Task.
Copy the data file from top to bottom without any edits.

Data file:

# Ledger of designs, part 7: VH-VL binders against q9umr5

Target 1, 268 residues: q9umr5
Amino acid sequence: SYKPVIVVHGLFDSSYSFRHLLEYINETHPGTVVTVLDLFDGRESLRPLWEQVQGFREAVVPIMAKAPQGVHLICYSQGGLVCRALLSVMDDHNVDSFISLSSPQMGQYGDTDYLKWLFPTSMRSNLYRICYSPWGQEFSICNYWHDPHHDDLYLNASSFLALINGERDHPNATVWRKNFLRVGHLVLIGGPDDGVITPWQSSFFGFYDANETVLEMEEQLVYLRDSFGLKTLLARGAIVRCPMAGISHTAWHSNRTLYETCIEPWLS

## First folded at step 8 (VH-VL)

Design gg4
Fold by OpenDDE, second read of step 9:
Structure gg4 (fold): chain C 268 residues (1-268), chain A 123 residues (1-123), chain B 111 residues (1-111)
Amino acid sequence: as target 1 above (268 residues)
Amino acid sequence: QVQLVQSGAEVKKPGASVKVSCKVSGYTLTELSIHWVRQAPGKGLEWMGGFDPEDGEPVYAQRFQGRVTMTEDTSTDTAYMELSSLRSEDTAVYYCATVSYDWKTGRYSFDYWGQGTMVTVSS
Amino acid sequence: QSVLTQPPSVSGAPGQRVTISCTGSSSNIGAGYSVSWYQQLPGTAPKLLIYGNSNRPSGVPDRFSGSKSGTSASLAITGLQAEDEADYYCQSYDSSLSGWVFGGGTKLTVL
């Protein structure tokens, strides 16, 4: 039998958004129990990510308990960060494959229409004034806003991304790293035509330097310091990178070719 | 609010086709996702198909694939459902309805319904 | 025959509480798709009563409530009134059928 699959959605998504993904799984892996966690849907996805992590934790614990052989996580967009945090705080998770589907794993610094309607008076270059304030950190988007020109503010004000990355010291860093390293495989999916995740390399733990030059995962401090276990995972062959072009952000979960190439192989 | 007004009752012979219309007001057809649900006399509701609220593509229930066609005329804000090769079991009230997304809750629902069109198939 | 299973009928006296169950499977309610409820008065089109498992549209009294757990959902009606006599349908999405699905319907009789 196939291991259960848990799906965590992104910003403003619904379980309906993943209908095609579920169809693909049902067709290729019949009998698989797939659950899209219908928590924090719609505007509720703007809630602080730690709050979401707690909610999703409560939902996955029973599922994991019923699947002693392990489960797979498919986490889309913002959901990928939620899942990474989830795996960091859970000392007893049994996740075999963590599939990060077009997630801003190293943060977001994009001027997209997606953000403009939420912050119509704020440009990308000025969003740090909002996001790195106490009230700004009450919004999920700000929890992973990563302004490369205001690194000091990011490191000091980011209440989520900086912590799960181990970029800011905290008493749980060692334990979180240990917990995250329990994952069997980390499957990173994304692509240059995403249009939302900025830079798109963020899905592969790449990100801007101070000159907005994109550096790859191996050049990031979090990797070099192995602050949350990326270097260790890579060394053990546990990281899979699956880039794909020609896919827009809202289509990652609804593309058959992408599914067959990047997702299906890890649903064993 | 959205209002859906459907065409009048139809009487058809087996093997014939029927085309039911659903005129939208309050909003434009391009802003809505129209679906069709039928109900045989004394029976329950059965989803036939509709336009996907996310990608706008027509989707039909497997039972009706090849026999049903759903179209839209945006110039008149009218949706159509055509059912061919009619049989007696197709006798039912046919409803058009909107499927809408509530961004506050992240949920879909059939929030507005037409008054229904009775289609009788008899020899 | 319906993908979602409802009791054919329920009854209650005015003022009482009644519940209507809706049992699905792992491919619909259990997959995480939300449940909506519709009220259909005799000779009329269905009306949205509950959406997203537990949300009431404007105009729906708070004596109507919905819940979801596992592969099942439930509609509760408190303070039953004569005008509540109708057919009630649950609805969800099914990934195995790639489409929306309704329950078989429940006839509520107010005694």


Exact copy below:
# Ledger of designs, part 7: VH-VL binders against q9umr5

Target 1, 268 residues: q9umr5
Amino acid sequence: SYKPVIVVHGLFDSSYSFRHLLEYINETHPGTVVTVLDLFDGRESLRPLWEQVQGFREAVVPIMAKAPQGVHLICYSQGGLVCRALLSVMDDHNVDSFISLSSPQMGQYGDTDYLKWLFPTSMRSNLYRICYSPWGQEFSICNYWHDPHHDDLYLNASSFLALINGERDHPNATVWRKNFLRVGHLVLIGGPDDGVITPWQSSFFGFYDANETVLEMEEQLVYLRDSFGLKTLLARGAIVRCPMAGISHTAWHSNRTLYETCIEPWLS

## First folded at step 8 (VH-VL)

Design gg4
Fold by OpenDDE, second read of step 9:
Structure gg4 (fold): chain C 268 residues (1-268), chain A 123 residues (1-123), chain B 111 residues (1-111)
Amino acid sequence: as target 1 above (268 residues)
Amino acid sequence: QVQLVQSGAEVKKPGASVKVSCKVSGYTLTELSIHWVRQAPGKGLEWMGGFDPEDGEPVYAQRFQGRVTMTEDTSTDTAYMELSSLRSEDTAVYYCATVSYDWKTGRYSFDYWGQGTMVTVSS
Amino acid sequence: QSVLTQPPSVSGAPGQRVTISCTGSSSNIGAGYSVSWYQQLPGTAPKLLIYGNSNRPSGVPDRFSGSKSGTSASLAITGLQAEDEADYYCQSYDSSLSGWVFGGGTKLTVL
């Protein structure tokens, strides 16, 4: 039998958004129990990510308990960060494959229409004034806003991304790293035509330097310091990178070719 | 609010086709996702198909694939459902309805319904 | 025959509480798709009563409530009134059928 699959959605998504993904799984892996966690849907996805992590934790614990052989996580967009945090705080998770589907794993610094309607008076270059304030950190988007020109503010004000990355010291860093390293495989999916995740390399733990030059995962401090276990995972062959072009952000979960190439192989 | 007004009752012979219309007001057809649900006399509701609220593509229930066609005329804000090769079991009230997304809750629902069109198939 | 299973009928006296169950499977309610409820008065089109498992549209009294757990959902009606006599349908999405699905319907009789 196939291991259960848990799906965590992104910003403003619904379980309906993943209908095609579920169809693909049902067709290729019949009998698989797939659950899209219908928590924090719609505007509720703007809630602080730690709050979401707690909610999703409560939902996955029973599922994991019923699947002693392990489960797979498919986490889309913002959901990928939620899942990474989830795996960091859970000392007893049994996740075999963590599939990060077009997630801003190293943060977001994009001027997209997606953000403009939420912050119509704020440009990308000025969003740090909002996001790195106490009230700004009450919004999920700000929890992973990563302004490369205001690194000091990011490191000091980011209440989520900086912590799960181990970029800011905290008493749980060692334990979180240990917990995250329990994952069997980390499957990173994304692509240059995403249009939302900025830079798109963020899905592969790449990100801007101070000159907005994109550096790859191996050049990031979090990797070099192995602050949350990326270097260790890579060394053990546990990281899979699956880039794909020609896919827009809202289509990652609804593309058959992408599914067959990047997702299906890890649903064993 | 959205209002859906459907065409009048139809009487058809087996093997014939029927085309039911659903005129939208309050909003434009391009802003809505129209679906069709039928109900045989004394029976329950059965989803036939509709336009996907996310990608706008027509989707039909497997039972009706090849026999049903759903179209839209945006110039008149009218949706159509055509059912061919009619049989007696197709006798039912046919409803058009909107499927809408509530961004506050992240949920879909059939929030507005037409008054229904009775289609009788008899020899 | 319906993908979602409802009791054919329920009854209650005015003022009482009644519940209507809706049992699905792992491919619909259990997959995480939300449940909506519709009220259909005799000779009329269905009306949205509950959406997203537990949300009431404007105009729906708070004596109507919905819940979801596992592969099942439930509609509760408190303070039953004569005008509540109708057919009630649950609805969800099914990934195995790639489409929306309704329950078989429940006839509520107010005694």